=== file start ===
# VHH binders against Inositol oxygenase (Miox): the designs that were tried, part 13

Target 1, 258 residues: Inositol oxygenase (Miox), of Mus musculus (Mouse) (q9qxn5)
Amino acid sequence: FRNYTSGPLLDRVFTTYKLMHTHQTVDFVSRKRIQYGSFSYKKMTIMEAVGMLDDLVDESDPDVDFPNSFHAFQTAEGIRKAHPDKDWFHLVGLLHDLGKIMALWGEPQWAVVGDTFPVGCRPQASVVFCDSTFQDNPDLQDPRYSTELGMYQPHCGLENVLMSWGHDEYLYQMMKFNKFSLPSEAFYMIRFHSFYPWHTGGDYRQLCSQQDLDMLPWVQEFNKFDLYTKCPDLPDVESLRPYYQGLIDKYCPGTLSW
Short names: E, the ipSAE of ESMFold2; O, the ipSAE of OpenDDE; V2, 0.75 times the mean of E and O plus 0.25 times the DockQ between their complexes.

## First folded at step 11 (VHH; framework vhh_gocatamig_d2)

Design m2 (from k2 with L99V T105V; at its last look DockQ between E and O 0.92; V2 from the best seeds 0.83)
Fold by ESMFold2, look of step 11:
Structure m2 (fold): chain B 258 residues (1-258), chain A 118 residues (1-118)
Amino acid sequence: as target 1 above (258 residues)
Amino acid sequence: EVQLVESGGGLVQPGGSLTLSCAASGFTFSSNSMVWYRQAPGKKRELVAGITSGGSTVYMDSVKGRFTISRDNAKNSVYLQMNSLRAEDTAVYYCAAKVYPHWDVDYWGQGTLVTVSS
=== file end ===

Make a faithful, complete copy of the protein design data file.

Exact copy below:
# VHH binders against Inositol oxygenase (Miox): the designs that were tried, part 13

Target 1, 258 residues: Inositol oxygenase (Miox), of Mus musculus (Mouse) (q9qxn5)
Amino acid sequence: FRNYTSGPLLDRVFTTYKLMHTHQTVDFVSRKRIQYGSFSYKKMTIMEAVGMLDDLVDESDPDVDFPNSFHAFQTAEGIRKAHPDKDWFHLVGLLHDLGKIMALWGEPQWAVVGDTFPVGCRPQASVVFCDSTFQDNPDLQDPRYSTELGMYQPHCGLENVLMSWGHDEYLYQMMKFNKFSLPSEAFYMIRFHSFYPWHTGGDYRQLCSQQDLDMLPWVQEFNKFDLYTKCPDLPDVESLRPYYQGLIDKYCPGTLSW
Short names: E, the ipSAE of ESMFold2; O, the ipSAE of OpenDDE; V2, 0.75 times the mean of E and O plus 0.25 times the DockQ between their complexes.

## First folded at step 11 (VHH; framework vhh_gocatamig_d2)

Design m2 (from k2 with L99V T105V; at its last look DockQ between E and O 0.92; V2 from the best seeds 0.83)
Fold by ESMFold2, look of step 11:
Structure m2 (fold): chain B 258 residues (1-258), chain A 118 residues (1-118)
Amino acid sequence: as target 1 above (258 residues)
Amino acid sequence: EVQLVESGGGLVQPGGSLTLSCAASGFTFSSNSMVWYRQAPGKKRELVAGITSGGSTVYMDSVKGRFTISRDNAKNSVYLQMNSLRAEDTAVYYCAAKVYPHWDVDYWGQGTLVTVSS